In the physical world SPAM might be likened to the little notes put on my door and everyone else's door in the city. This isn't a perfect analogy, but it works!

Junk Mail is different than SPAM. I know to some, all unwanted mail is ?SPAM?, but let me explain the difference between SPAM and Junk Mail. If I go to a local department store, and give them my e-mail address on a credit-card application I might start getting mail from the department store that I don't want. The relationship with the department store is viable, but still I may not want to receive the messages. In reality I've probably been added to a broadcast-only listserver. Lots of these listservers append an un-subscribe footer to the message. However the problem with using an un-subscribe mechanism is that you are generally confirming your e-mail address which could be a further means for attracting more unwanted mail messages. This is where functionality from the ?Junk Mail Handling? features in GroupWise can be especially helpful. There are other reasons for using the Junk Mail. For example, what if you get a newsletter each month that you used to be interested in, but are not interested right now. It could be just easiest to use Junk Mail Handling to take care of these newsletters.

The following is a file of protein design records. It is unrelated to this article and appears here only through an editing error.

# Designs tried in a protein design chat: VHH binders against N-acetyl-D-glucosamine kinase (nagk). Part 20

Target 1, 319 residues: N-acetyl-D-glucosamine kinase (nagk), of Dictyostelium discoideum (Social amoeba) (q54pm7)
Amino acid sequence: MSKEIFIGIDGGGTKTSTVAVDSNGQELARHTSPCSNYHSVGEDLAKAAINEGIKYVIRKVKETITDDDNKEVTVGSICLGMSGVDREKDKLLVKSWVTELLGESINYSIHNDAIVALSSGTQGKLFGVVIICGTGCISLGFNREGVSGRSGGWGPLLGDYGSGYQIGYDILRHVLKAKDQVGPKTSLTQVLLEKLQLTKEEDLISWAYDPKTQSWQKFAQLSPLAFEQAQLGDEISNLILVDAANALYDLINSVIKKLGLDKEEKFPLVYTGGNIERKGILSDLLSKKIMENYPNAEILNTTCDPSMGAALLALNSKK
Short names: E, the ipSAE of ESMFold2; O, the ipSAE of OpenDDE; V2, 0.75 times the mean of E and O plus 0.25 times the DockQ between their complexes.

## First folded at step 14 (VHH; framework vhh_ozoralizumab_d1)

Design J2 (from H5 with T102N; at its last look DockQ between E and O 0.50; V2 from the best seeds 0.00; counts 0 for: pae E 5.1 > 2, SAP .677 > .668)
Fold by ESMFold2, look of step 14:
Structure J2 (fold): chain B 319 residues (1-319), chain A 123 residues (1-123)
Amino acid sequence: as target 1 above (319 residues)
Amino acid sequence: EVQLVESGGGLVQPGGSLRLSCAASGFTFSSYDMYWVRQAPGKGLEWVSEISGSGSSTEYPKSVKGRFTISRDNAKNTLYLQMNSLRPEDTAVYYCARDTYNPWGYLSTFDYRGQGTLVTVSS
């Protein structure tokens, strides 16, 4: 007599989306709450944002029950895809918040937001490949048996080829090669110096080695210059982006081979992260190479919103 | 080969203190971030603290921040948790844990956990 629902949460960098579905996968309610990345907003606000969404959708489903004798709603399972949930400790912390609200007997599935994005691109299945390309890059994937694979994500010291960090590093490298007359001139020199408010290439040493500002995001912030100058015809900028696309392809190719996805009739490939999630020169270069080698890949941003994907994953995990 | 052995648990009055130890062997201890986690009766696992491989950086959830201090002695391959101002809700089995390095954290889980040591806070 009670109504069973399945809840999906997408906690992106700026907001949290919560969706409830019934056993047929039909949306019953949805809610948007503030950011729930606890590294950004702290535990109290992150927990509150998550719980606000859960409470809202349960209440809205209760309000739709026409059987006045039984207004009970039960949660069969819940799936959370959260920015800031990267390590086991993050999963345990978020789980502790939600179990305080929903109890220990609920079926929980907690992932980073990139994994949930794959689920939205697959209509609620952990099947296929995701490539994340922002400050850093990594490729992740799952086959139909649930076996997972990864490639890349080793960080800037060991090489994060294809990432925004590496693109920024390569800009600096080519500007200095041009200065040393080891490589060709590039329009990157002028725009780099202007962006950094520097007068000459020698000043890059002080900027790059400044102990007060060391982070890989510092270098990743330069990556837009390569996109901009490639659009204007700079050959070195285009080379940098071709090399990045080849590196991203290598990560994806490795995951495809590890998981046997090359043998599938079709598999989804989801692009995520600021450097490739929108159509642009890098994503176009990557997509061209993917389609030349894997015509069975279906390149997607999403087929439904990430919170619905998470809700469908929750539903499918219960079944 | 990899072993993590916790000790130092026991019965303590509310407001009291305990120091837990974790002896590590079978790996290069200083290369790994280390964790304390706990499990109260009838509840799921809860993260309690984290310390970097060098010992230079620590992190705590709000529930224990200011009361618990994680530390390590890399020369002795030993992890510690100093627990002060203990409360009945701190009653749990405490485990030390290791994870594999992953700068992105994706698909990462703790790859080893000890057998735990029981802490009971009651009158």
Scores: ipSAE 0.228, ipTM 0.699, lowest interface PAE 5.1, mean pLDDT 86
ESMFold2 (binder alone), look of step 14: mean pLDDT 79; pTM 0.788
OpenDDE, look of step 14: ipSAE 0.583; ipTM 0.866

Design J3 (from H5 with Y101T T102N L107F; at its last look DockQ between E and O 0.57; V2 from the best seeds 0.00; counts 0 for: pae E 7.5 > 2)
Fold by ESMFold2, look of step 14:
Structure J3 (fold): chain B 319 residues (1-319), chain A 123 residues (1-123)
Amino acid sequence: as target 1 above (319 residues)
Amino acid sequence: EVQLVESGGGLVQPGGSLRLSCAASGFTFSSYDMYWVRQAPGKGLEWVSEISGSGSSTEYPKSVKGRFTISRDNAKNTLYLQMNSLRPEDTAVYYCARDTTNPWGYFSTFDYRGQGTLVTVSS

In the physical world, Junk Mail could be likened to the fact that since I once ordered from Eddie Bauer, I now get notifications of sales and promotions periodically around the year.

The ?Junk Mail Handling? feature is actually a combination of features that can be very powerful. I like to think of the Junk Mail Handling features as a blend of ?White Lists? and ?Black Lists?. Let's discuss each.